Minutia receives award from JDRF to further develop real-time monitoring platform for cell therapies

Minutia – Berkeley, California

Press contact: press@minutia.co , media@jdrf.org



Minutia, Inc., an innovative Oakland and Berkeley-based life sciences startup, announced today an award from JDRF International (JDRF) to help advance Minutia’s mission to create a functional cure for type 1 diabetes (T1D). The award will directly fund Minutia’s ongoing work with subcutaneous transplants of insulin-producing cells. Specifically, the award supports further development of Minutia’s proprietary real-time monitoring platform’s ability to assess and modify transplant health post-engraftment in patients with T1D.

“We are honored to begin this collaboration with JDRF,” stated Katy Digovich, Minutia’s co-founder and CEO. “As someone who has been living with type 1 diabetes for over 30 years, I have followed the cutting edge work of JDRF since I was young. It is so exciting to get to work with and learn from their team.”

 “JDRF is committed to developing cell replacement therapies for type 1 diabetes,” said Jaime Giraldo, Ph.D., JDRF associate director of research. “Minutia’s efforts to develop a way to non-invasively assess the health of transplanted cells is an important step in making these therapies a reality.”

Housed in the Bakar BioEnginuity Hub at the University of California, the company began operations in January 2021, and has already demonstrated the efficacy of their robust insulin-producing cells and their intracellular sensors in animal models. In addition, Minutia has a proof of concept of their less-invasive transplant protocol in a PI-led hase I/II clinical trial.

Coupled with previous grant funding from the California Institute of Regenerative Medicine, JDRF’s award supports Minutia’s technology for potential development as a therapeutic in T1D.


About Minutia

At Minutia we are working on creating the first functional cure that can be given broadly for Type 1 diabetes through subcutaneous transplants of immune evasive insulin-producing cells managed in real-time by our proprietary cell-based sensors. We combine our cells with proprietary co-factors that help with engraftment and cell survival and monitor our cells for common transplant assaults to customize for engraftment success. Minutia is co-founded and led by people living with T1D, this is a product we will put in our bodies and the bodies of people we love.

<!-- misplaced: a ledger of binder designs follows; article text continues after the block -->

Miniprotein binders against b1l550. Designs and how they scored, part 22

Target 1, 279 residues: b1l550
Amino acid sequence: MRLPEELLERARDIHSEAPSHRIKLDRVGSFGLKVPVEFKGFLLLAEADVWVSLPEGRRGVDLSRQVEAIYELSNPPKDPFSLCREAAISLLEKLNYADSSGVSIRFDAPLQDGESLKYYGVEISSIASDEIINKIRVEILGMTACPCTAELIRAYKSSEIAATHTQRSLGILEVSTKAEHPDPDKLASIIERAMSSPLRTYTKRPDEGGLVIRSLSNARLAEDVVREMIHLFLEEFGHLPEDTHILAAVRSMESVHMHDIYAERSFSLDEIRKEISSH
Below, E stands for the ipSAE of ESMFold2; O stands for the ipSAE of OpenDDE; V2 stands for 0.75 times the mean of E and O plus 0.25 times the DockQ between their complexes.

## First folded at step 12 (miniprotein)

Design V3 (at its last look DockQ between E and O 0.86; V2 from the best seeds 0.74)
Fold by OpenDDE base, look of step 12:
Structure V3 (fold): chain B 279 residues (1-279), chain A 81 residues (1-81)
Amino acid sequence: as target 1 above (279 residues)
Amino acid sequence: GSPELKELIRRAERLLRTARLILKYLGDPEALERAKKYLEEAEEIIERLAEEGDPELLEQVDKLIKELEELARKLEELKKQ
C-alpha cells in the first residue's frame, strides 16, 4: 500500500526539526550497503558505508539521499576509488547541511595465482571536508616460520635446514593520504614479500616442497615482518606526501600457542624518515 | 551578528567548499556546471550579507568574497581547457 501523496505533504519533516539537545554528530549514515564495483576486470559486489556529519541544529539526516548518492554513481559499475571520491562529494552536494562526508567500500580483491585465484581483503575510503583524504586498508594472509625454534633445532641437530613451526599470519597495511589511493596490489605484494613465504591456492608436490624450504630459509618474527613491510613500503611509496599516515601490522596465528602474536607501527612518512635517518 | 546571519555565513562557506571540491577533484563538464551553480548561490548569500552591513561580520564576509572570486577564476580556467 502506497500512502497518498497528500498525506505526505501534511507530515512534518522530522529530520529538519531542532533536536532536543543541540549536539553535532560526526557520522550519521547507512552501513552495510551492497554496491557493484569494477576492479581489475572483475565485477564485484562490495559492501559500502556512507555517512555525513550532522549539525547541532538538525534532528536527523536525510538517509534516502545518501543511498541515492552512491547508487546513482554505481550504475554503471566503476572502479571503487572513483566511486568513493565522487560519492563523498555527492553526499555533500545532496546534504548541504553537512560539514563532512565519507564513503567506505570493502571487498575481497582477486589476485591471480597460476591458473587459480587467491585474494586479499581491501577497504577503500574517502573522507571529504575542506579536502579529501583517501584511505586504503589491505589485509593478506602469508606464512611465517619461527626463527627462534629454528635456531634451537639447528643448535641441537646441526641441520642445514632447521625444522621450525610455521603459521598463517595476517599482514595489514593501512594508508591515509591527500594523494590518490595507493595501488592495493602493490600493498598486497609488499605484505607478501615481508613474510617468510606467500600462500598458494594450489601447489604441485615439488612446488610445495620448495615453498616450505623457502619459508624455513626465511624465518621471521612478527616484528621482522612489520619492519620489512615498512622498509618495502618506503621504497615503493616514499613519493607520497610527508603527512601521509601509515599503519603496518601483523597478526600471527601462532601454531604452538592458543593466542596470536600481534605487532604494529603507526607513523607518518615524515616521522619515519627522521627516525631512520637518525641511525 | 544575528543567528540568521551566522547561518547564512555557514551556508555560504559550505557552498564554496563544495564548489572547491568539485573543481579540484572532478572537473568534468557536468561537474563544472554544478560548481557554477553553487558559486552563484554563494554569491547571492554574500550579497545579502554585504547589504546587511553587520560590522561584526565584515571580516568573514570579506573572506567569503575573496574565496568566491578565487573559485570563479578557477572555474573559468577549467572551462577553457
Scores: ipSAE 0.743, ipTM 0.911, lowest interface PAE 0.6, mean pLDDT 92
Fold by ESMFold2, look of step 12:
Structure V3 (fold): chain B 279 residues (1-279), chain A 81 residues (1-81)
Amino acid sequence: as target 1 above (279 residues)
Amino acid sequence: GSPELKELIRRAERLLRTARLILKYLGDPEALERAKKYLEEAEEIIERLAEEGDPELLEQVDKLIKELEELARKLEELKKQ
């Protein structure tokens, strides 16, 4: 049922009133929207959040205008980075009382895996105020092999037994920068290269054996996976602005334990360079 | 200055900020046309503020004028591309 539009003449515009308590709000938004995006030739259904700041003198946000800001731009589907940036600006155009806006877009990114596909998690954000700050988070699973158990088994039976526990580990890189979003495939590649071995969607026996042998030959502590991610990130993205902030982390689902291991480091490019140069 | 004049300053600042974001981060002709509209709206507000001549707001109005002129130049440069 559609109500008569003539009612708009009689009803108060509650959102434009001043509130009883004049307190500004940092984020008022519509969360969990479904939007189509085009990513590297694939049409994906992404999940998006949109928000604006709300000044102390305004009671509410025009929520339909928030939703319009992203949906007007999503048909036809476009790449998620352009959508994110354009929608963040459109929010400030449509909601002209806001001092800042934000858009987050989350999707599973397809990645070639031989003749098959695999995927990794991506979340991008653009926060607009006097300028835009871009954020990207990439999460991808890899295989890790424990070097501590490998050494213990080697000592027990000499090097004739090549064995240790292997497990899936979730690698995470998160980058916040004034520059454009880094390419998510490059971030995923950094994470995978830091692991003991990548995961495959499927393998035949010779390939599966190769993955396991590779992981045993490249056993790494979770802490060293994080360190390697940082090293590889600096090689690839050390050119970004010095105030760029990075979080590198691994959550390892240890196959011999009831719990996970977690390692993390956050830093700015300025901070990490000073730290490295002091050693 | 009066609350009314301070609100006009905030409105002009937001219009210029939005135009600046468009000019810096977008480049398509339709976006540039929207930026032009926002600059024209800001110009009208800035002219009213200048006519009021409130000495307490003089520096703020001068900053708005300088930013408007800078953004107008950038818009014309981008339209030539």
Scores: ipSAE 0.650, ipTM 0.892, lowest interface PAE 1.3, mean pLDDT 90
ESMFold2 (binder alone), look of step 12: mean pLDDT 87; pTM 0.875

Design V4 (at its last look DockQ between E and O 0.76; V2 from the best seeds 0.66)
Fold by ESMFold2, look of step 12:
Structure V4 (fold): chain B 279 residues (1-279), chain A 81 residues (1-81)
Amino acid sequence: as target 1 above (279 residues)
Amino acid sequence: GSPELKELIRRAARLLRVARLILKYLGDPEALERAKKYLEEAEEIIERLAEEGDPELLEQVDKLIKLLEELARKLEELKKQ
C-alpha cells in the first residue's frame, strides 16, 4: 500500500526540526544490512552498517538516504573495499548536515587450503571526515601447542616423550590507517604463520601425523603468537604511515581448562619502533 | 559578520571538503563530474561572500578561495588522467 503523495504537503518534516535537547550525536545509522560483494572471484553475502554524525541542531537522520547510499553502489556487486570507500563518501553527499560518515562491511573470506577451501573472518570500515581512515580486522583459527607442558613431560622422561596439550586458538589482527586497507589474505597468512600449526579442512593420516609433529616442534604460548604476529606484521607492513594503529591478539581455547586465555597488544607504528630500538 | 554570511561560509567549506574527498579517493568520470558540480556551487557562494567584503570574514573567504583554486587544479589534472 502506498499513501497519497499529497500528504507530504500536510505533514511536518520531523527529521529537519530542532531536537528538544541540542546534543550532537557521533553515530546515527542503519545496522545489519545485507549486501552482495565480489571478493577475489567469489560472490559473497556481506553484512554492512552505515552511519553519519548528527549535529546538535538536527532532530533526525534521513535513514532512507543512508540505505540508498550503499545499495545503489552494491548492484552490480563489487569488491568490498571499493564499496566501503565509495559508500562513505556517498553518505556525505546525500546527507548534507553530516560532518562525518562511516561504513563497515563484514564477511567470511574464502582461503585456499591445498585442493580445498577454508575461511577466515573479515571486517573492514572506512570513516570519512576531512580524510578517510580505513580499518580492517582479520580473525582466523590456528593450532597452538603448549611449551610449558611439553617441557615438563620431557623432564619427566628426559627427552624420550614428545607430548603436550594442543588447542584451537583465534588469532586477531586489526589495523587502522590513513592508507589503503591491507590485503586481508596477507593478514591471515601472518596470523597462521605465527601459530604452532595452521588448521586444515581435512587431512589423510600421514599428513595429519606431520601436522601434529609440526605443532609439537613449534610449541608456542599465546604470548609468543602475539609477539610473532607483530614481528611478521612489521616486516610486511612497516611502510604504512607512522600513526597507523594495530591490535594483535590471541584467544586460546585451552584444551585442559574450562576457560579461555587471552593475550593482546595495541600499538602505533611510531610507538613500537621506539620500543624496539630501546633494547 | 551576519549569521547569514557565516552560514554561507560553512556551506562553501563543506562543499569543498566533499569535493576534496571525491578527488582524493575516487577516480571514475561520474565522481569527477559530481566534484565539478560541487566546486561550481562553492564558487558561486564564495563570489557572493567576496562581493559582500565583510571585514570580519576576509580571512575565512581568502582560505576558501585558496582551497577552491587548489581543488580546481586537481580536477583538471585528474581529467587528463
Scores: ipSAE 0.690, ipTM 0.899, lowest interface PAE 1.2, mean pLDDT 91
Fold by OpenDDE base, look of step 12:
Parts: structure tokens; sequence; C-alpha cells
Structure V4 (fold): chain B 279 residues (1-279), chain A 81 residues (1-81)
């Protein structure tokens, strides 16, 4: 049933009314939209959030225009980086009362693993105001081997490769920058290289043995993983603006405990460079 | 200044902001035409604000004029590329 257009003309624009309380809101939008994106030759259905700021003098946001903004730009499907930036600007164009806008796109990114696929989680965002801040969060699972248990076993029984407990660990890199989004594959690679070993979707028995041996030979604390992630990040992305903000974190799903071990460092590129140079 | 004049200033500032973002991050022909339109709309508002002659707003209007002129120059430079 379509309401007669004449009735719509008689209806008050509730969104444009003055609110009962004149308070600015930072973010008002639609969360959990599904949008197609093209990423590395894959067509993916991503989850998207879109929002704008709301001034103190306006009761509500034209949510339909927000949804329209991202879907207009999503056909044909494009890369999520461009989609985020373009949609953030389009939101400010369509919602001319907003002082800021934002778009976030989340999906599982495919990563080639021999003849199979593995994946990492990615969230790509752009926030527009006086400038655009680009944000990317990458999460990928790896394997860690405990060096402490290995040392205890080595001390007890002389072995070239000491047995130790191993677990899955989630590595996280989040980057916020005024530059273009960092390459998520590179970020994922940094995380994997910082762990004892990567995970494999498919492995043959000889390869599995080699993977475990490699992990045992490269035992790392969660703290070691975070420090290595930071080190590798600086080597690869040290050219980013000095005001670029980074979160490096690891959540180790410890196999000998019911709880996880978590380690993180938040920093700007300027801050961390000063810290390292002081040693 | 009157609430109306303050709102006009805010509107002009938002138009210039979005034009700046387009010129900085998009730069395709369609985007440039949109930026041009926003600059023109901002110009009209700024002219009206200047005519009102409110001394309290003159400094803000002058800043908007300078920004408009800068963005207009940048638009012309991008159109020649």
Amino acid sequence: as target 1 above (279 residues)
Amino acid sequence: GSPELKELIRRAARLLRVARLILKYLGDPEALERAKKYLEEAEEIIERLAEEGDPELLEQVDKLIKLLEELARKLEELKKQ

About JDRF

JDRF’s mission is to accelerate life-changing breakthroughs to cure, prevent and treat T1D and its complications. To accomplish this, JDRF has invested more than $2.5 billion in research funding since our inception. We are an organization built on a grassroots model of people connecting in their local communities, collaborating regionally and globally for efficiency and broader fundraising impact, and uniting on a global stage to pool resources, passion, and energy. We collaborate with academic institutions, policymakers, and corporate and industry partners to develop and deliver a pipeline of innovative therapies to people living with T1D. Our staff and volunteers throughout the United States and our five international affiliates are dedicated to advocacy, community engagement, and our vision of a world without T1D. For more information, please visit jdrf.org or follow us on Twitter (@JDRF), Facebook (@myjdrf), and Instagram (@jdrfhq).

About Type 1 Diabetes (T1D)

T1D is an autoimmune condition that causes the pancreas to make very little insulin or none at all. This leads to dependence on insulin therapy and the risk of short or long-term complications, which can include highs and lows in blood sugar; damage to the kidneys, eyes, nerves, and heart; and even death if left untreated. Globally, it impacts nearly 9 million people. Many believe T1D is only diagnosed in childhood and adolescence, but diagnosis in adulthood is common and accounts for nearly 50% of all T1D diagnoses. The onset of T1D has nothing to do with diet or lifestyle. While its causes are not yet entirely understood, scientists believe that both genetic factors and environmental triggers are involved. There is currently no cure for T1D.